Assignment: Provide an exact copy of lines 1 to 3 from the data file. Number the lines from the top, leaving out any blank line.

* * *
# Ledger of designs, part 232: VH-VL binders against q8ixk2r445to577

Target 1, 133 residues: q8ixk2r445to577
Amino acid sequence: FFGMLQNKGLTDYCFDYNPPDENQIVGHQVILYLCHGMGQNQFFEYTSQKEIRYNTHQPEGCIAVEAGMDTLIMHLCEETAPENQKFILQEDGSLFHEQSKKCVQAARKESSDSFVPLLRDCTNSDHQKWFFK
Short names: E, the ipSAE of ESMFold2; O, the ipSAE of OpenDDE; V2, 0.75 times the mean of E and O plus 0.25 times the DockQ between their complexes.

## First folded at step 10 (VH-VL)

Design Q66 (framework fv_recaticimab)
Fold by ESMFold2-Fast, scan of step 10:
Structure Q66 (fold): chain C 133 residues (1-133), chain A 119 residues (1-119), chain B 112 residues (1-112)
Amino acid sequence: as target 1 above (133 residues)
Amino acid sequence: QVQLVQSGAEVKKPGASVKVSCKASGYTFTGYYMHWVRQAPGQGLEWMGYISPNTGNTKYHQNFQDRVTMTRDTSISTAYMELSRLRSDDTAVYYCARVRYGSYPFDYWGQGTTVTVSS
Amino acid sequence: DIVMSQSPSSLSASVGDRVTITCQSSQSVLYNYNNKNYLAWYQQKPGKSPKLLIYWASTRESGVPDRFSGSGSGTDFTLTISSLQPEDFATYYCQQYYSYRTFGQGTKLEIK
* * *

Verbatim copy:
# Ledger of designs, part 232: VH-VL binders against q8ixk2r445to577

Target 1, 133 residues: q8ixk2r445to577
Amino acid sequence: FFGMLQNKGLTDYCFDYNPPDENQIVGHQVILYLCHGMGQNQFFEYTSQKEIRYNTHQPEGCIAVEAGMDTLIMHLCEETAPENQKFILQEDGSLFHEQSKKCVQAARKESSDSFVPLLRDCTNSDHQKWFFK